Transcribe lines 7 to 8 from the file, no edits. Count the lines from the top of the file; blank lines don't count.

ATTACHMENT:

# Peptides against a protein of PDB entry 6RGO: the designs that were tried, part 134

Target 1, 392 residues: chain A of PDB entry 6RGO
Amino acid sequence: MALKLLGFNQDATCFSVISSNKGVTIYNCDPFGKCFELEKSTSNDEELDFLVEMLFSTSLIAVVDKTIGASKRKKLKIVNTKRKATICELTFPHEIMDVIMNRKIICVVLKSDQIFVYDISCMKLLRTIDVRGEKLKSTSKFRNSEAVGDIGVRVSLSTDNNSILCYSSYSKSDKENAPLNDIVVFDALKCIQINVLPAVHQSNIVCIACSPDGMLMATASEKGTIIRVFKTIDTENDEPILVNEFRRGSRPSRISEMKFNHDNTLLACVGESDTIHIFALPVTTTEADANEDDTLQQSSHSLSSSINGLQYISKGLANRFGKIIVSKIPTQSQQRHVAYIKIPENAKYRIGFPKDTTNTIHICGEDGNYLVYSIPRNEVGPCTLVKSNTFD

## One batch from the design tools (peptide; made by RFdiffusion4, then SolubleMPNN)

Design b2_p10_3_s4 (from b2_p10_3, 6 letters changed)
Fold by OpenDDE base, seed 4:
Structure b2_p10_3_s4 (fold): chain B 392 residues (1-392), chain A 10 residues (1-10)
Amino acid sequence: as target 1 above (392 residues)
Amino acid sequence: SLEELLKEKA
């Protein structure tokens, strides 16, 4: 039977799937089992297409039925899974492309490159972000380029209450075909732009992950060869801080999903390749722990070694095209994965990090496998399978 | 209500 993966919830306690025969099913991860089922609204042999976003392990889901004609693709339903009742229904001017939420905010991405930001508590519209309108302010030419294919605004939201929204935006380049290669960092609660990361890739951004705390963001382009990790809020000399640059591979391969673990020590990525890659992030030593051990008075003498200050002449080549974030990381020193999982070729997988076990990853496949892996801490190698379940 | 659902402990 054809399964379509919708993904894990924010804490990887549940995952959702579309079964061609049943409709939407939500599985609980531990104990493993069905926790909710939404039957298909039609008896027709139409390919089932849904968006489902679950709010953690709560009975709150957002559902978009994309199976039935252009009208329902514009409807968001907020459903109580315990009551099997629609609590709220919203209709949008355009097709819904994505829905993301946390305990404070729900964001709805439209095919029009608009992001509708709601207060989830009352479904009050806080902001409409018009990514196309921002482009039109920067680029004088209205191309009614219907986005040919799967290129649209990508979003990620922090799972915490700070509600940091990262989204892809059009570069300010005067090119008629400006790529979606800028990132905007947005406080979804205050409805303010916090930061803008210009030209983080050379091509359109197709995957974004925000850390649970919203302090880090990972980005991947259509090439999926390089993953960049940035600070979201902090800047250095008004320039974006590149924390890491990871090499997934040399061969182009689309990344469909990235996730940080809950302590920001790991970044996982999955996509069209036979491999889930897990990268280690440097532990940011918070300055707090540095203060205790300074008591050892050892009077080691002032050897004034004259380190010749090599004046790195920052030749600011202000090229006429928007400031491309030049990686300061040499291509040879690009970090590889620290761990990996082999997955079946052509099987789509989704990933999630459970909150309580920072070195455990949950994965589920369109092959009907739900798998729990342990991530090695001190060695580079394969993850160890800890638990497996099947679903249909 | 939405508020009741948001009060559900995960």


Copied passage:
Structure b2_p10_3_s4 (fold): chain B 392 residues (1-392), chain A 10 residues (1-10)
Amino acid sequence: as target 1 above (392 residues)